Treatment for Chlamydial Infections
Chlamydial infections are commonly treated with erythromycin and tetracycline and clinical resistance has not caused problem with these drugs. These are Chlamydia antibiotics used for treatment of chlamydial infections. The antibiotic list has information about chlamydial infections. The effectiveness of macrolides like erythromycin or azalides like azithromycin is due to their intermolecular concentrations especially in macrophages. These Chlamydia antibiotics can work very effectively. The distribution of macrolides is even in cell cytosol and lysosomes/phagosomes while azalides can concentrate in phagosomes. The location of the tetracycline is poorly defined in the cell. There is slow entrance of amino-glycosides (gentamicin) or Beta-lactam antibiotics (cephalosporins and penicillin) due to which they are poorly or moderately active against chlamydiae.
The similar antibiotic sensitivity is similar in intracellular bacteria like Rickettsia, Chlamydia or Lawsonia. Antibiotic resistance is noted for Chlamydia antibiotics like C. trachomatis but it is still disputed. Its resistance information can be obtained from antibiotic list which is 64mg.ml of tetracycline from France. Multidrug resistance is shown in C. rachomatis to drugs like azithromycin, doxycycline and ofloxacin at concentrations beyond 4 µg per ml. further description of this Chlamydia antibiotic is available in the antibiotic list. It was found that the bacteria residing in other cells permanently may not be able to acquire antibiotic resistance genes. The intracellular pathogens like C. trachomatis and Coxiella burnettii carry plasmids with the help of which antibiotic resistance genes in the antibiotic list can be produced.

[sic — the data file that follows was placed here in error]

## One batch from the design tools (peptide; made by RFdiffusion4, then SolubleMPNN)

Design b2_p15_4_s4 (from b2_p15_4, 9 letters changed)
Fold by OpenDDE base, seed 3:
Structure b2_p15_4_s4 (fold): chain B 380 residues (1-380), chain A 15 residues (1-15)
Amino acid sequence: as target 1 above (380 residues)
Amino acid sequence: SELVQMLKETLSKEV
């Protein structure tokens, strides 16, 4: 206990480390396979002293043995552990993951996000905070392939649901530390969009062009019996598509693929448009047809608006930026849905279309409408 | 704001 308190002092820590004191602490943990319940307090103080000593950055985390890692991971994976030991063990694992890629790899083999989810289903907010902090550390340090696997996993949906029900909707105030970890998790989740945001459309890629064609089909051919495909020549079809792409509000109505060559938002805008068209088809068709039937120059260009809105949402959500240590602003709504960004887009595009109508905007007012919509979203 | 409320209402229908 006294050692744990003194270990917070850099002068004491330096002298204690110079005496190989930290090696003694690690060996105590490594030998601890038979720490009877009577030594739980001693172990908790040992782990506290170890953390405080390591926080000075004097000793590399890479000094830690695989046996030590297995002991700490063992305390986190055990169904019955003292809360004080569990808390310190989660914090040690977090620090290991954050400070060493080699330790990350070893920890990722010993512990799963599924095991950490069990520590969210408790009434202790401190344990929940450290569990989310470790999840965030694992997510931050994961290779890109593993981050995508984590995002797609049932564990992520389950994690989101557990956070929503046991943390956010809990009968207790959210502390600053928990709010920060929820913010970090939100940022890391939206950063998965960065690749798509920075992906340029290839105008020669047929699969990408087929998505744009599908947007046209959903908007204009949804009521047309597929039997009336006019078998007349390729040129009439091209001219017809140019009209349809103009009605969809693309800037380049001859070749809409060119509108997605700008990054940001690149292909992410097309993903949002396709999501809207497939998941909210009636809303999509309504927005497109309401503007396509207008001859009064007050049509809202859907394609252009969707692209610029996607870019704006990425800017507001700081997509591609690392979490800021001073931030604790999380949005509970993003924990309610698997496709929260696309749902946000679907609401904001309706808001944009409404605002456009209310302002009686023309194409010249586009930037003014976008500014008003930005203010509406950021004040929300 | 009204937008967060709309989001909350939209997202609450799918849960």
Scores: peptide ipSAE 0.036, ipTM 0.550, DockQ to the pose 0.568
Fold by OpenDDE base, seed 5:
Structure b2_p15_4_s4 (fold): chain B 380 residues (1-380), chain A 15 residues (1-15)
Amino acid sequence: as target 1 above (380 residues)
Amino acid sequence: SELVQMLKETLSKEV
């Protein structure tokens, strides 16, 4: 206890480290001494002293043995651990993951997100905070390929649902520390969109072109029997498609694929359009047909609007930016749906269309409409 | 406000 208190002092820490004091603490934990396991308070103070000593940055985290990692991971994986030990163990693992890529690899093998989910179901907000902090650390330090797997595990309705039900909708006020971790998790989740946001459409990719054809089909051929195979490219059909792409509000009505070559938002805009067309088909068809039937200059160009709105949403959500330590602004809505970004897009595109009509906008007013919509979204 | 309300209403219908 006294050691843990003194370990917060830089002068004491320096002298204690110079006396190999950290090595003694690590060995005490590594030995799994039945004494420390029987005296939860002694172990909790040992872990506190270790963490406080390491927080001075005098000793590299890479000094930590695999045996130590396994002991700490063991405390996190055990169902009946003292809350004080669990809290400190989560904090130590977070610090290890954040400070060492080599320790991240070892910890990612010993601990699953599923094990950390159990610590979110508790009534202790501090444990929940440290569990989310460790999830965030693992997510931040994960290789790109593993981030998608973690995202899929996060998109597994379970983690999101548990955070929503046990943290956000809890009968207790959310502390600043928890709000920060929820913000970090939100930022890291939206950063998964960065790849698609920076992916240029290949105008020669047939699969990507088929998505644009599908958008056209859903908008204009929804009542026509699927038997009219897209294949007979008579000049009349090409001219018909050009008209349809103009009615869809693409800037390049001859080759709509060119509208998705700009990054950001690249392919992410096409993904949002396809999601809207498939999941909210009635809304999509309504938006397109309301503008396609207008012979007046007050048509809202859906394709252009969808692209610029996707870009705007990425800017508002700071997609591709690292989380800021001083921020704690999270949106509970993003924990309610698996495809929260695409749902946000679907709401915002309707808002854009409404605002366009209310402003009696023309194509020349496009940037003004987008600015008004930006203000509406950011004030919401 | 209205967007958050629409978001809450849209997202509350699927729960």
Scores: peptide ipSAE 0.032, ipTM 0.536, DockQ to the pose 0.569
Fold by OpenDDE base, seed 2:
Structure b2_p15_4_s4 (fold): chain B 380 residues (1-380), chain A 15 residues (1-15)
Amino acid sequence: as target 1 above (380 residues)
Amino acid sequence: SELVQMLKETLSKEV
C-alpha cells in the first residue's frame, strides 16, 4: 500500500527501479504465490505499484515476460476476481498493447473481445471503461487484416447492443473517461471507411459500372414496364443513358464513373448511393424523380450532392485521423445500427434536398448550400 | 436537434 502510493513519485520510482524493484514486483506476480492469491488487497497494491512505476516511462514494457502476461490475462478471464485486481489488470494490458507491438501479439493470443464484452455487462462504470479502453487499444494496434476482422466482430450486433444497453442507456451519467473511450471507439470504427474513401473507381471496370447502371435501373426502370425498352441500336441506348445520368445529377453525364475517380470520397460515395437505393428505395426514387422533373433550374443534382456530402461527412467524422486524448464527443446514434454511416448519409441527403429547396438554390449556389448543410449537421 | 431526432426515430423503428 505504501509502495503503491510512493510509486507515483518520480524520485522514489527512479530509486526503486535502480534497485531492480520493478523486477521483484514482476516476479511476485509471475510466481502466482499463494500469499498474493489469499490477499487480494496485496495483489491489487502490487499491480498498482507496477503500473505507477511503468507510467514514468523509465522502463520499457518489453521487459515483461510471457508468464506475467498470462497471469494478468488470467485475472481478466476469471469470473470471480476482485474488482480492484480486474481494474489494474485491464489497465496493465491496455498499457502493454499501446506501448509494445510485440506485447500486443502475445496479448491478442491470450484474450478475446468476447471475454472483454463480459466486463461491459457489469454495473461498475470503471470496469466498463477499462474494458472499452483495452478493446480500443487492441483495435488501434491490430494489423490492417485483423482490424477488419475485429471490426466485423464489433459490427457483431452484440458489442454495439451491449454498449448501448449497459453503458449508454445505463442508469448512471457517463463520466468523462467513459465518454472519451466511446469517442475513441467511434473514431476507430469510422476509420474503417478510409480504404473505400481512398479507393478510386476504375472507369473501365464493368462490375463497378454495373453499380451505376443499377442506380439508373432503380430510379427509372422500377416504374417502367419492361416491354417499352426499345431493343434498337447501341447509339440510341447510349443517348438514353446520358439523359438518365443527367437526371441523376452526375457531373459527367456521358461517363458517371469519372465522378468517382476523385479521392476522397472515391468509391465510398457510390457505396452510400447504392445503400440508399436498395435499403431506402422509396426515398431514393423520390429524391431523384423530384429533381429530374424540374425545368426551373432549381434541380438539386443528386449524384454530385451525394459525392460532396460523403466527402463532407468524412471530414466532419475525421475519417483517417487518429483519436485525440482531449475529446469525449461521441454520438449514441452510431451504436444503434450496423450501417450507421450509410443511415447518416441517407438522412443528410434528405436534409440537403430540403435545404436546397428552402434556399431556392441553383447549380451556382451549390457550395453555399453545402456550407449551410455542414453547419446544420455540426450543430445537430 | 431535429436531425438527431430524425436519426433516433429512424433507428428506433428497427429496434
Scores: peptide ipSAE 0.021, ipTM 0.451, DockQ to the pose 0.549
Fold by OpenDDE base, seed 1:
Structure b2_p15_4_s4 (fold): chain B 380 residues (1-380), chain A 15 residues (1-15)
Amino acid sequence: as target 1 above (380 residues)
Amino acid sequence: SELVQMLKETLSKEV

Generally, the different Chlamydia antibiotic with antibiotic resistance genes is not available to the chlamydiae but it can easily gain ADP/ATP translocases from the plants showing that there is feasible transfer of the foreign genes thus acting like Chlamydia antibiotic. There can be reduced viability in intermolecular bacteria having antibiotic list in genes and it is also indicated in unconfirmed reports of tetracycline in the C. trachomatis. There is significant metabolic energy is required for the development of the macrolide or tetracycline resistance in the extracellular bacteria by the active efflux. There will be no availability of the energy for obligate the intracellular bacteria.
The stepwise gaining of antibiotic resistance by the minor mutations in DNA gyrase or RNA polymerase can be achieved easily by stepwise passage in the cell culture thus making it Chlamydia antibiotic. The resistance of the C. trachomatis L2 to different fluoroquinolones can be increased up to 1000 fold by mutation. But the resistance of the C. pneumoniae to fluoroquinolones cannot be increased through serial passage. The Chlamydia antibiotic effectiveness for reducing chlamydial infections in uncertain and basically depends on metabolic activity. Antibiotic list gives more information. Presently resistance main therapeutic antibiotics for treatment of acute chlamydial infections are not considered to be a major problem.